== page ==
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This year’s National Youth Week is held from the March 31 to April 9. The week is designed to recognise and celebrate “the diverse skills, knowledge and ideas contributed to our society by young people”. Throughout the week, various activities for young people are held such as photography workshops, African drumming workshops, youth epilepsy support events, youth mental health events, skating workshops, running events, among many other events across Australia. 

The event started in 1989 in New South Wales and became national in 2000. But the 2015 budget cut all funding for Youth Week from June of this year, so this will be the last National Youth Week.

But what glorious gifts has the Turnbull government given to the young in their swan song week of weeks?

[Super for housing: the latest example of our war on the young]

Days before Youth Week, the federal government tried to pass a bill to put people aged 22 to 24 on the Youth Allowance, rather than the Newstart Allowance — this would reduce their payments. 

Some 55% of Newstart recipients and 51% of Youth Allowance recipients are at risk of poverty, according to the Australian Council of Social Service’s (ACOSS) report, Poverty in Australia, in 2012.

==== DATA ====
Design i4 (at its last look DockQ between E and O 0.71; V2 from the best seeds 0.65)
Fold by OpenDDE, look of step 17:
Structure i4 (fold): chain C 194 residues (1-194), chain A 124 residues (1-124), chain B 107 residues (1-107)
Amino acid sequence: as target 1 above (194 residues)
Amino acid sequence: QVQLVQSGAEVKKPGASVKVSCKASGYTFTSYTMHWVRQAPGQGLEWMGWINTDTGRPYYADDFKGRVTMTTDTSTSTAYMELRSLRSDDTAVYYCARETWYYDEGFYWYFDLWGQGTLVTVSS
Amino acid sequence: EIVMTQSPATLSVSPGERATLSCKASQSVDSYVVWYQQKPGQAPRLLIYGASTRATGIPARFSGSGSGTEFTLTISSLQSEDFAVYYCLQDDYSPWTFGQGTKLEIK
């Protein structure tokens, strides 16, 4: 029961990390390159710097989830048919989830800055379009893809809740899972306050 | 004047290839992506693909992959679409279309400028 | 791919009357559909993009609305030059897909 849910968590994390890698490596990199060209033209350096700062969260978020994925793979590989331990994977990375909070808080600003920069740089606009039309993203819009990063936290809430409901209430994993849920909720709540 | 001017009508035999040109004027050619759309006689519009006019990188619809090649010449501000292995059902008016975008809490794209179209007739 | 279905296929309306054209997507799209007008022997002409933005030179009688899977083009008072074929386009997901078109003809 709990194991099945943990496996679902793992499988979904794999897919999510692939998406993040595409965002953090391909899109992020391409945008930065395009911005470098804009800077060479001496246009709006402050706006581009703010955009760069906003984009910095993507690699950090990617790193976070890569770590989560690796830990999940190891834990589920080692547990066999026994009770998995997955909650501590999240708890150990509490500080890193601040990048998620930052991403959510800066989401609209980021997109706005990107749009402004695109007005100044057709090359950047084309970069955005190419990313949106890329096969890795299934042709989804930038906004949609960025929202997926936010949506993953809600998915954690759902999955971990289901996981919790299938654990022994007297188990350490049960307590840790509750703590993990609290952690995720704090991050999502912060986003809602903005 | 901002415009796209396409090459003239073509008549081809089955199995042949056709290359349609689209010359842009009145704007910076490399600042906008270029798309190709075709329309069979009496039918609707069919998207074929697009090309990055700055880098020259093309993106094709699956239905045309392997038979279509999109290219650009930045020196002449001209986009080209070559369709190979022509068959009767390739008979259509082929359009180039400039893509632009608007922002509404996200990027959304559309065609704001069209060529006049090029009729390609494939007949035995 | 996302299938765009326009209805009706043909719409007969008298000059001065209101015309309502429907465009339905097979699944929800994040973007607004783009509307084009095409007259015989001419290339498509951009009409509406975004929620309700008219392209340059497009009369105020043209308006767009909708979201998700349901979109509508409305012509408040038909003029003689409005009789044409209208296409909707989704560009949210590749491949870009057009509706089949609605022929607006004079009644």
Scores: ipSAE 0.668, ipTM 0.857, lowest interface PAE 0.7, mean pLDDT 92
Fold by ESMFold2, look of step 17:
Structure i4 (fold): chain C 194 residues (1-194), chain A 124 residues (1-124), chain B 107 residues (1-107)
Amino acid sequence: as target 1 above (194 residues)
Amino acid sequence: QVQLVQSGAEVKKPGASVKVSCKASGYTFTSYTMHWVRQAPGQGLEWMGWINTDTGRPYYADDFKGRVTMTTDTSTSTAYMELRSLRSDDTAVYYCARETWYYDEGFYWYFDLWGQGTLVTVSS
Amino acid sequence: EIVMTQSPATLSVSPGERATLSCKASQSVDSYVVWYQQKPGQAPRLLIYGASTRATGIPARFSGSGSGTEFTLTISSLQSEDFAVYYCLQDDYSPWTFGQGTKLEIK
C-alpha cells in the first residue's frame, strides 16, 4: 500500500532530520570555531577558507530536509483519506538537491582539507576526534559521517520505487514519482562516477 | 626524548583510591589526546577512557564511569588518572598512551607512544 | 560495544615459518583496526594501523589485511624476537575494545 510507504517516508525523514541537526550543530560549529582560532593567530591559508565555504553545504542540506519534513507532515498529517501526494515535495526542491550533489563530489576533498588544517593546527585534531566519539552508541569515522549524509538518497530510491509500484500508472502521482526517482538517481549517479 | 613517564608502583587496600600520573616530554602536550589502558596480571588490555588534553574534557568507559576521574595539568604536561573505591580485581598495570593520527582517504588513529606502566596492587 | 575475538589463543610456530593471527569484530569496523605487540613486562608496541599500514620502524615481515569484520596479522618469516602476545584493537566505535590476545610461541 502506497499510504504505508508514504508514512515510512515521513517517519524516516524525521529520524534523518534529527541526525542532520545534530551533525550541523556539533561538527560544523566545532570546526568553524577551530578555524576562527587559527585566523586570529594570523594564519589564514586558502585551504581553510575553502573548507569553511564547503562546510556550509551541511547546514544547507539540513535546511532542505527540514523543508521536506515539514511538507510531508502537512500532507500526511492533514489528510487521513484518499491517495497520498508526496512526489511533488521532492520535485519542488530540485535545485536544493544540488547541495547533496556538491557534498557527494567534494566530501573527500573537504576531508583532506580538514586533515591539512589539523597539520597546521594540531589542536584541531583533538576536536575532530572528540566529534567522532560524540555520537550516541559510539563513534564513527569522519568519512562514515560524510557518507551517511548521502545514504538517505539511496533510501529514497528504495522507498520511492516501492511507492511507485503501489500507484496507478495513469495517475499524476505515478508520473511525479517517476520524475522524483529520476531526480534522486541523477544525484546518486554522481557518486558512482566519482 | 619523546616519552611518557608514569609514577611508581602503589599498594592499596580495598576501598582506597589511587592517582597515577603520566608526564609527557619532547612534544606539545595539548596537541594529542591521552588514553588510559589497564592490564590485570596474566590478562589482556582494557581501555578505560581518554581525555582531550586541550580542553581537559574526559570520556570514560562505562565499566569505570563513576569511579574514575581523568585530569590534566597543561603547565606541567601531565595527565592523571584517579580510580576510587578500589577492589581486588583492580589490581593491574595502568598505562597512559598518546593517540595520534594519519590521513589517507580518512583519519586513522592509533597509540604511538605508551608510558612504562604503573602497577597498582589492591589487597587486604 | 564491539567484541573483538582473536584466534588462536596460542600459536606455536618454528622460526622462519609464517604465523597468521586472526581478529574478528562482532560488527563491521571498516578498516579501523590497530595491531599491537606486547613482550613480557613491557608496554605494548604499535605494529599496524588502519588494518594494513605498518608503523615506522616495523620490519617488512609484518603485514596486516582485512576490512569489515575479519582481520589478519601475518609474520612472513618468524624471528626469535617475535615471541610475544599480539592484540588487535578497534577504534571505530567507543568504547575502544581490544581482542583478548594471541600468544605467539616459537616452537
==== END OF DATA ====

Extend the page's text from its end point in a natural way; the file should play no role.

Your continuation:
The Huffington Post pointed out that the politicians who are trying to implement these measures receive $276 per night for accommodation in Canberra. Politicians can also claim up to $19,500 per annum of electorate allowance to meet the costs of transport within, and for the service of, the electorate. This is on top of a politician’s base wage of $195,130 per year. In comparison, a Newstart recipient receives $267 a week. 

In the same bill, the government also tried to pass a mandatory four-week wait for people applying for Youth Allowance. This idea was proposed by the Abbott government in 2015, but the bill failed to pass because there was no evidence that a four-week waiting period would actually help young people find work.

Speaking to Crikey, the CEO of Youth Action Katie Acheson asked how people not receiving any source of income were meant to “get on the bus to get that job interview; how are they going to be able to buy the clothes to be able to look for work, let alone have a roof over their head and feed themselves? The government is expecting them to live on air.”

[Minimum wage rise wasted on women, says government]

But wait, there’s more! Youth week “celebrations” continue with the implementation of the internship program “PaTH“. The program doesn’t “guarantee young people a job” and it will potentially put young people in a “worse position” because they will be losing money by doing an internship that pays far below the minimum wage, says Acheson.

The government will pay businesses $1000 to take on an intern as part of the PaTH program. Interns will be payed $200 a fortnight on top of their current dole payments. If an intern works for 10 to 25 hours per week, for four to 12 weeks, they will earn between $10 and $4 an hour, which is far below minimum wage.

 “This program is basically a free handout to big business,” the president of the Australian Council of Trade Unions Ged Kearney told Crikey. “It’s a hare-brained idea”.

Kearney says every policy the government creates gives a “leg up to the wealthy end of town and at the expense of investing in our young people”.

At least we’ll always have our feta and smashed avo.

Peter Fray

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